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California Ruling Could Make Tax Measures Easier To Pass

The California Supreme Court building in June 2013.

Credit: Steve Rhodes / Flickr

Above: The California Supreme Court building in June 2013.

California Ruling Could Speed Tax Measures To Ballot

GUESTS:

Laura Fink, founder, Rebelle Communications

Tom Shepard, president, Tom Shepard & Associates

Transcript

Some observers are warning of a flurry of new local taxes after the California Supreme Court limited a measure intended to constrain tax hikes, but legal experts say the justices' decision was narrowly focused and additional lawsuits will decide whether it also lowered the threshold to pass some tax increases.

In a 5-2 ruling on Monday, the state Supreme Court said general tax increases put on the ballot by citizens should go before voters at a special election. Only tax increases sought by local government are required to appear on a general election ballot, the majority said.

The ruling focused on a provision of Proposition 218, a 1996 ballot measure approved by voters that spelled out how local governments may levy new taxes. Another provision in the proposition requires a two-thirds vote to pass special taxes earmarked for specific purposes such as roads, schools or stadiums.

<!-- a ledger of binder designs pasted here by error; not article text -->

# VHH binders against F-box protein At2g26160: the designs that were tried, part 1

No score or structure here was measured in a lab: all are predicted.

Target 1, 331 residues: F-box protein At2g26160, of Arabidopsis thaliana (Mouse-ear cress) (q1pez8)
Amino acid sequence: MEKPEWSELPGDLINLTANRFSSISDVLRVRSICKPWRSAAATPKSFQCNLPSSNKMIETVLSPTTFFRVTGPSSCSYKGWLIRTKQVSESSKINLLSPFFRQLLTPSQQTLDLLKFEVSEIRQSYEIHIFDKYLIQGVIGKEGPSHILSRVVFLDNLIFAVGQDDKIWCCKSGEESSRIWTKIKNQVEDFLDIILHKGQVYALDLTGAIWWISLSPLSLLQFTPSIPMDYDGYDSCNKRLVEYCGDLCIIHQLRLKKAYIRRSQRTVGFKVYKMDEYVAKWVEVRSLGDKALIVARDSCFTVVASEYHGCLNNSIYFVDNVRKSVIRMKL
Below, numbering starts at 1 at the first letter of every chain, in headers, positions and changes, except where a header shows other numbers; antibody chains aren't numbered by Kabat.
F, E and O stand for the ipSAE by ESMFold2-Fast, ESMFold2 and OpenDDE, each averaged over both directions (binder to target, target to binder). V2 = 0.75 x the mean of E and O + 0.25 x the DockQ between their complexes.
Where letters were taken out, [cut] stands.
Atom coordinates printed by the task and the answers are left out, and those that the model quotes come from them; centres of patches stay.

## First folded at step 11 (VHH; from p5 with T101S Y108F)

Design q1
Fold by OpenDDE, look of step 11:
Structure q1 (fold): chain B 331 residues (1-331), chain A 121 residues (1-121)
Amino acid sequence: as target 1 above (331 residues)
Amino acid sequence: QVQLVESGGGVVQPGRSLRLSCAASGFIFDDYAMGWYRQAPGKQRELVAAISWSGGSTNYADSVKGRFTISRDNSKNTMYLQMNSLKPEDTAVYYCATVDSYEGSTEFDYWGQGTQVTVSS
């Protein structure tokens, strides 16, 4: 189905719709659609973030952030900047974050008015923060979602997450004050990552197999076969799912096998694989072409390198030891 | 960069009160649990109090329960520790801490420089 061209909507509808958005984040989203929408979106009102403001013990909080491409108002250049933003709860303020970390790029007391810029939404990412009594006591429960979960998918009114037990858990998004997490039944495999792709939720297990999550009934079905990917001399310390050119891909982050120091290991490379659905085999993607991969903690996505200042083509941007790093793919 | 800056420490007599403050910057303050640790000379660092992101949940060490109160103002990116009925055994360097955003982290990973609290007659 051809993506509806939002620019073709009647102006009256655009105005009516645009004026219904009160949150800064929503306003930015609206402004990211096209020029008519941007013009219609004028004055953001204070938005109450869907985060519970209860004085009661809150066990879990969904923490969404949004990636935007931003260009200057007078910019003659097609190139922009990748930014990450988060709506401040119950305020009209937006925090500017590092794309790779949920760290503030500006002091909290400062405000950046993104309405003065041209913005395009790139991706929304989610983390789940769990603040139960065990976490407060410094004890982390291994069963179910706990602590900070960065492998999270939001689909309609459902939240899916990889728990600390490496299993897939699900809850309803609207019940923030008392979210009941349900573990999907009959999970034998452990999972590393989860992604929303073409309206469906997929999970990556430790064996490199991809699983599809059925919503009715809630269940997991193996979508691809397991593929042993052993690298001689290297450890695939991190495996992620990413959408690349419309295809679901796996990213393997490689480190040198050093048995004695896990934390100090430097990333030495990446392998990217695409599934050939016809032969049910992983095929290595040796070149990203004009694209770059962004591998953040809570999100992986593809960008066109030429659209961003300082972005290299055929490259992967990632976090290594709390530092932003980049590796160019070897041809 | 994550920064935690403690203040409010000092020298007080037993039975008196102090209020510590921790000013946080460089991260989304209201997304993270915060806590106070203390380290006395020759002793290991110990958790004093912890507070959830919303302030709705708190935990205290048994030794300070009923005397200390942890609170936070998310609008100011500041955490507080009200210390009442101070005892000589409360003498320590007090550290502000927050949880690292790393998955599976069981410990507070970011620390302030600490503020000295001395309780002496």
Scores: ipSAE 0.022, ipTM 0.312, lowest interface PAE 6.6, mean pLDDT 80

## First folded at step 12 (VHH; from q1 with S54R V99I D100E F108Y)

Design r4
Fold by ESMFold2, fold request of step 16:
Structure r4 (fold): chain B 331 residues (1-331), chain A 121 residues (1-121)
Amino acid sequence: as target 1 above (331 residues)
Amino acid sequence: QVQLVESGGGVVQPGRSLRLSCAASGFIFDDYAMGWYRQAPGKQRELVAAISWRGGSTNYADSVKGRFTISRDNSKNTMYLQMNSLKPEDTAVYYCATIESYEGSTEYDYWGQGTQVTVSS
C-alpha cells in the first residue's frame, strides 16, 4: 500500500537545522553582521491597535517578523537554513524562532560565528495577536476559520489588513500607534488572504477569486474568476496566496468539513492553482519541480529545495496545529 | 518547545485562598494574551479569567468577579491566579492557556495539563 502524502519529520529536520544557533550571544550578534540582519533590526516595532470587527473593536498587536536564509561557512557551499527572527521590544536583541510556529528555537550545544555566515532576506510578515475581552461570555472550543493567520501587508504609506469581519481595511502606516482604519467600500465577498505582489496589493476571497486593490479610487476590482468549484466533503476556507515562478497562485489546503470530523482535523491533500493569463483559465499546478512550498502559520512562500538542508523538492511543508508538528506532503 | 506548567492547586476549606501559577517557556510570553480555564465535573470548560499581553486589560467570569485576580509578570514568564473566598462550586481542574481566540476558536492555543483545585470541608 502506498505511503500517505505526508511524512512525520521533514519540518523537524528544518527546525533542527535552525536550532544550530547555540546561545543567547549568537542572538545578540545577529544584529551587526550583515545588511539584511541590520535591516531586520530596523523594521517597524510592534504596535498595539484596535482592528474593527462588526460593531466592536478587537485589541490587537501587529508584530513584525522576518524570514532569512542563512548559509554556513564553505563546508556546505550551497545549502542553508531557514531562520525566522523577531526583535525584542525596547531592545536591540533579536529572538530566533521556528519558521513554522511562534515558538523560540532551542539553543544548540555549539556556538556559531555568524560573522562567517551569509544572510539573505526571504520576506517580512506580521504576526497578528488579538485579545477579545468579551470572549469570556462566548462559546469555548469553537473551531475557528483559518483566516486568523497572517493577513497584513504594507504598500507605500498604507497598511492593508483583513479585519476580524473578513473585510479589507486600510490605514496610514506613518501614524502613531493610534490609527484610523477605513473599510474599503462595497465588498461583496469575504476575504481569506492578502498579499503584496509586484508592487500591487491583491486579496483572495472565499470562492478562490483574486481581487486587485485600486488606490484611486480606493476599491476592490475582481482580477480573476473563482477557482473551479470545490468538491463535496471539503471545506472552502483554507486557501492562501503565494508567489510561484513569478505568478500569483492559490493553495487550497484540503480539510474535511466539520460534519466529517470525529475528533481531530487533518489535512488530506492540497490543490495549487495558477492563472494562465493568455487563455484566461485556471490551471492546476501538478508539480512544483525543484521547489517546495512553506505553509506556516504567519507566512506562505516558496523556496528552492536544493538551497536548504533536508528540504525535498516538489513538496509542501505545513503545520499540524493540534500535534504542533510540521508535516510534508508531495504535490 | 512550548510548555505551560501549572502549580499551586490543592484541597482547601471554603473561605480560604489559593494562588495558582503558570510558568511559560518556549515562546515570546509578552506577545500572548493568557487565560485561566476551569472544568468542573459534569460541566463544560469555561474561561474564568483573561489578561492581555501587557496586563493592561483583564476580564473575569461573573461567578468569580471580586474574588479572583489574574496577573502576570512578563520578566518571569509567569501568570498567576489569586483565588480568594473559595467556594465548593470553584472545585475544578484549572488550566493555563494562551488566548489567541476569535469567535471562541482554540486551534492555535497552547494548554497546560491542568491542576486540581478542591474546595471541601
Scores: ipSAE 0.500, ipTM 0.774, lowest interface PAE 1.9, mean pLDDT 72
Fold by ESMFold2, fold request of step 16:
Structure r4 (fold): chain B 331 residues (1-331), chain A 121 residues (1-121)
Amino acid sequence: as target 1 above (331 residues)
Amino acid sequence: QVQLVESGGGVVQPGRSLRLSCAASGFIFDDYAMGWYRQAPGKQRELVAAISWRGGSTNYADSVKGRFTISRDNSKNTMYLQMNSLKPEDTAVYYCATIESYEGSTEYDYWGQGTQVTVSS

RELATED: San Diego Pension Reform Headed for California Supreme Court

Some observers say the court's decision could also limit the two-thirds requirement to cities and counties, allowing special tax measures proposed by citizens groups to pass with a simple majority.

In a dissenting opinion, Associate Justice Leondra Kruger said the ruling would limit Proposition 218 that way, and that was not the intent of the measure's backers.

Jon Coupal, president of the Howard Jarvis Taxpayers Association, which sponsored the proposition, said the court's decision could "burn" taxpayers.

"Public agencies could easily deny taxpayers their rights by colluding with outside interests to propose taxes in the form of an initiative, then submitting a tax under a lower vote threshold than that currently mandated by the constitution," he said in a written statement.

He said it "may be necessary" to put another proposition before voters to close a "loophole" in Proposition 218 that the court had created.

Darien Shanske, a tax expert at the University of California, Davis School of Law, said the ruling won't be the final word on whether the two-thirds requirement applies to citizen-initiated special tax hikes. There will be additional lawsuits on that issue that could reach the California Supreme Court, he said.

"Some local group is going to do it," he said. "They are going to insist they are entitled to a majority vote."

Sen. Scott Wiener, a San Francisco Democrat who thinks cities have been hamstrung by Proposition 218, said while the case does not explicitly touch on the two-thirds vote requirement, it leaves the door open for communities to move toward a simple majority vote.

"Even if it takes another case to get there, it's moving in a positive direction," he said.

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